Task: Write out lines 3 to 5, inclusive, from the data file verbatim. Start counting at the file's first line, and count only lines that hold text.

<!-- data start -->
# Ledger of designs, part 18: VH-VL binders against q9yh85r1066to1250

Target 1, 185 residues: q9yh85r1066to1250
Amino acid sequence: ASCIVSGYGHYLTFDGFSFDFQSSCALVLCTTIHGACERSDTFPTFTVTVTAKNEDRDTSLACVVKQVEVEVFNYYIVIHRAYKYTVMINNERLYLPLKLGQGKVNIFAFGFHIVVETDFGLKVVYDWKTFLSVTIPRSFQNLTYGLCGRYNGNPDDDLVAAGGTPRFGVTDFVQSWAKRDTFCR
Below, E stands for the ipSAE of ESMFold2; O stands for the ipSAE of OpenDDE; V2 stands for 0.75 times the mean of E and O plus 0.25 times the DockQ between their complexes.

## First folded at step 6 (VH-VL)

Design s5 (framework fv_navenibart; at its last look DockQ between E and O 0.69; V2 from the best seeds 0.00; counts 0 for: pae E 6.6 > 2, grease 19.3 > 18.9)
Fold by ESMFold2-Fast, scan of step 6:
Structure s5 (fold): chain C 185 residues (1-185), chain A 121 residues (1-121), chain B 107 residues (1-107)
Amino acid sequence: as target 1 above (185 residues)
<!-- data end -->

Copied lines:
Amino acid sequence: ASCIVSGYGHYLTFDGFSFDFQSSCALVLCTTIHGACERSDTFPTFTVTVTAKNEDRDTSLACVVKQVEVEVFNYYIVIHRAYKYTVMINNERLYLPLKLGQGKVNIFAFGFHIVVETDFGLKVVYDWKTFLSVTIPRSFQNLTYGLCGRYNGNPDDDLVAAGGTPRFGVTDFVQSWAKRDTFCR
Below, E stands for the ipSAE of ESMFold2; O stands for the ipSAE of OpenDDE; V2 stands for 0.75 times the mean of E and O plus 0.25 times the DockQ between their complexes.

## First folded at step 6 (VH-VL)